Lie*, noun, verb, lied, lying
1. a false statement made with deliberate intent to deceive; an intentional untruth; a falsehood
2. something intended or serving to convey a false impression; imposture: His flashy car was a lie that deceived no one
3. an inaccurate or false statement
1. to speak falsely or utter untruth knowingly, as with intent to deceive
2. to express what is false, to convey a false impression
*definition courtesy of dictionary.com
Living in Error
To Lie is truly to ‘Live In Error’, when deceit of one’s fellow human beings becomes more important than the virtue of truth. People lie for many reasons, most if not all of them exclusively self-serving. When someone asks a superior such as a government official, teacher, boss, parent, and even a partner or spouse a question; does the person asking the question do so in order to be lied to?
Most likely, the answer is no. Rather, if someone thought they were going to be given purposefully false information from someone else, reason serves to believe that person would look elsewhere for the answer they seek. After all, as human beings, we rely on our fellows to convey their thoughts, intentions and knowledge with us sans false representation–whether maliciously or benignly.
In the end, all we really have to rely on that matters is our words as our bonds, and actions supporting those words in a real world sense. Therefore, when and if we choose to tell lies to one another , we are consciously breaking this bond, and should expect nothing more from others than to effectively reap what it is we are sowing. This even relates to our physical states–as clinical research now indicates those who live free of lies do so physiologically and mentally healthier than those who don’t.
The Nobility of Phoniness
What is worse even than consciously lying to someone is when the person perpetrating the lie justifies it to themselves by claiming the nobility principle. This is seen in relationships quite often. Such is the case when someone feels a certain way, like the dress a partner is wearing seems unflattering to their figure, but says the opposite when asked. Or for that matter, when a man is caught staring at another woman’s cleavage, and then lies to save face and a cold shoulder from his company.
Men especially employ a self-serving justification in these situations, saying their lies were undertaken in order to save the feelings of their partner or company–when in reality, the only person being saved is the liar themselves.
If I asked my partner if the clothes I was wearing were flattering on my person or not, why would I want them lying to me, so I can go out in public with a false sense of security? And for that matter, if someone wants to feel comfortable with themselves and their company, the surest way to rattle said comfort is to be constantly paranoid their company’s intentions or attention lie elsewhere.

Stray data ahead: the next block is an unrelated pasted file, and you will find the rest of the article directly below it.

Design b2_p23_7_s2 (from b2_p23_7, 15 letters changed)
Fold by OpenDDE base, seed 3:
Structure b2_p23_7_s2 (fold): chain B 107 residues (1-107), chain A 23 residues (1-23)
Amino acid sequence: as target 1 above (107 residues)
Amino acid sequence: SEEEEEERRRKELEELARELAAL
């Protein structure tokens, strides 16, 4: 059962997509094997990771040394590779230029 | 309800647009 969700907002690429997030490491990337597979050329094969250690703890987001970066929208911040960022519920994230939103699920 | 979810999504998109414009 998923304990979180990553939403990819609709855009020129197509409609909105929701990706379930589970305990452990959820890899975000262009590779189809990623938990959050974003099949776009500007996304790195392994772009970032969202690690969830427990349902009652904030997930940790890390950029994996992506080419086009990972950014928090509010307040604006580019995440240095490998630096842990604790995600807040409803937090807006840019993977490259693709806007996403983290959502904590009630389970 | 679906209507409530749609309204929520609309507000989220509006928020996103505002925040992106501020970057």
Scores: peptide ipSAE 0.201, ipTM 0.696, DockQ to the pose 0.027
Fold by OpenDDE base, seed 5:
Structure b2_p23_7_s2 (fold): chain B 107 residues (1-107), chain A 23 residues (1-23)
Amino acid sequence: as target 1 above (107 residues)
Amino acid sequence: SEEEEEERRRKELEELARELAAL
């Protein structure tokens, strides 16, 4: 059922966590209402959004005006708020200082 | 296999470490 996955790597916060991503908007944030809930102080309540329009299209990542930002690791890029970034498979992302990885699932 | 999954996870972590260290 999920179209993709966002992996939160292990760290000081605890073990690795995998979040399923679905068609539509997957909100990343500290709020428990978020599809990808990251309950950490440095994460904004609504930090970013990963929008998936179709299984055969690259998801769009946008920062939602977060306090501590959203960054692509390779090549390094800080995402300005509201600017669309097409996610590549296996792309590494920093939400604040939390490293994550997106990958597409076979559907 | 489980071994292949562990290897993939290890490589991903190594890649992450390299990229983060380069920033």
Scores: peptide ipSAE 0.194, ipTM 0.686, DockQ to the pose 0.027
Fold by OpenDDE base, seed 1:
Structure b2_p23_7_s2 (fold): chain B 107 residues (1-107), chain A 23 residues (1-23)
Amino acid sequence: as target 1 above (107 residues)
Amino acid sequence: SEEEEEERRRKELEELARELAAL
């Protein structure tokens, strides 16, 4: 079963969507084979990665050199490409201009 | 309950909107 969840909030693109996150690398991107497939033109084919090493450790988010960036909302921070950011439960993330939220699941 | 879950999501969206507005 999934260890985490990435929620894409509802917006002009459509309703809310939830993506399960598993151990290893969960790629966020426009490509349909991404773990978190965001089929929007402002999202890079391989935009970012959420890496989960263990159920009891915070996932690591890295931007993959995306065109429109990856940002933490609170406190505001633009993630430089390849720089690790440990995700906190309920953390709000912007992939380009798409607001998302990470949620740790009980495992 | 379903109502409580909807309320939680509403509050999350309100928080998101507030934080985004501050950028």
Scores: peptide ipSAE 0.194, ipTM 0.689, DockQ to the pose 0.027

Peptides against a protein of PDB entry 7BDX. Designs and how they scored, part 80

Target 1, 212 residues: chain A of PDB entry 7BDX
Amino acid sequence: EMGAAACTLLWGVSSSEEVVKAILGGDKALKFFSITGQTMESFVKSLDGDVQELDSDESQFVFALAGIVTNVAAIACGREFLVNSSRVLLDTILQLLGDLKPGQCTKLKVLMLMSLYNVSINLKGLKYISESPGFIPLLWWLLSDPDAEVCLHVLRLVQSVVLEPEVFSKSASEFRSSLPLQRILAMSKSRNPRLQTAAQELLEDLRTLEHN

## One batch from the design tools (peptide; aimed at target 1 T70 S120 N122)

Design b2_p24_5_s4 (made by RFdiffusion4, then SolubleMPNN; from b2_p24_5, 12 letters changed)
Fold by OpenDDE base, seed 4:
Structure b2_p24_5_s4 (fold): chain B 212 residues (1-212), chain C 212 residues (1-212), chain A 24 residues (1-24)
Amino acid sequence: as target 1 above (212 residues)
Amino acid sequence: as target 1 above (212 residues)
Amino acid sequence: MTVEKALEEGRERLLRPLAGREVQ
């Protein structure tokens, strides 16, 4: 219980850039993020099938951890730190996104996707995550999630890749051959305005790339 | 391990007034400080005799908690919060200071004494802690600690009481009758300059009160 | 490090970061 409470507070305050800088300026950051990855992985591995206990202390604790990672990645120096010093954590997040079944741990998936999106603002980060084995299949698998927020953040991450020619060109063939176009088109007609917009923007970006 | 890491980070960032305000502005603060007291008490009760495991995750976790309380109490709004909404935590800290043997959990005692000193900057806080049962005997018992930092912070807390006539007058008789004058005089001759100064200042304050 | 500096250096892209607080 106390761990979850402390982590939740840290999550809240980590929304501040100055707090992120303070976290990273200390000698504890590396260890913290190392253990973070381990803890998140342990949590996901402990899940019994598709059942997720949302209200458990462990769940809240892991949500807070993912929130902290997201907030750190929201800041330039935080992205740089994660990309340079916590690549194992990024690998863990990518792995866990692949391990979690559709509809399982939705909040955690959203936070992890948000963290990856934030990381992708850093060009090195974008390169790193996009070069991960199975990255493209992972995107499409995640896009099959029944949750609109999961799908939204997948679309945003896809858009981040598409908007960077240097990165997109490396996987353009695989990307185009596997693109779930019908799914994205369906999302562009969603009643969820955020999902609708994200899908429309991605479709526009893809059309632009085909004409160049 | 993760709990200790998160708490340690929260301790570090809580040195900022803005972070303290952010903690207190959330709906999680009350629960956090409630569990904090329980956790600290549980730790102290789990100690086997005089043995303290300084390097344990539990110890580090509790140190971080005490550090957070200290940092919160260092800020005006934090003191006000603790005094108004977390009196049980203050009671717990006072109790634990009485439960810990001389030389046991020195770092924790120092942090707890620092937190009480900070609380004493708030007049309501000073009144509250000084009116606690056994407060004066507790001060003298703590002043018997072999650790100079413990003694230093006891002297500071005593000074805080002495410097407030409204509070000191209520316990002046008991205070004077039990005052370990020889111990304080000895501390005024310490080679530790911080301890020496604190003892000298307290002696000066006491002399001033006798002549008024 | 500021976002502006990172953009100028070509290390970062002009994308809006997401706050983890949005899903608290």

In reality, the person lying to the other person; and despite using prefixes including ‘little’ and ‘white’ in front of the lie, is simply choosing dishonesty in order to avoid confrontation or discomfort for themselves. There exists no nobility whatsoever in this mindset or practice, and that is the truth.
We Attract What We Put Out
Many times in life, we are nothing more or less than who we associate with and how we associate. Along these lines, reaping what we sow is an ongoing phenomenon resulting from the lives we lead; itself the result of each and every decision we make, affecting ourselves and those either attracted to us or repelled away.
This is apparent in our choices of relationships, both professionally and personally speaking. As an adult survivor of child sexual abuse and neglect; I know until I was able to proactively deal with my own internal issues resulting from years of abuse, or be honest with myself, my relationships and life situations mimicked the lies and general unhealthiness I lived with for many years. Or reaping what I was sowing with every belief, thought and action, regarding everyone I interacted with.
No matter the reason, those who choose to lie, whether to delude themselves or others they associate with, make a decision to sow seeds of dishonesty. They then have no excuse but themselves when other people lie to them, and superficial relationships are all they are capable of participating in. After all, if our words are the bonds between faith and works, then lying is the broken link in the chain–preventing any meaningful and long-lasting connections from ever fundamentally taking place.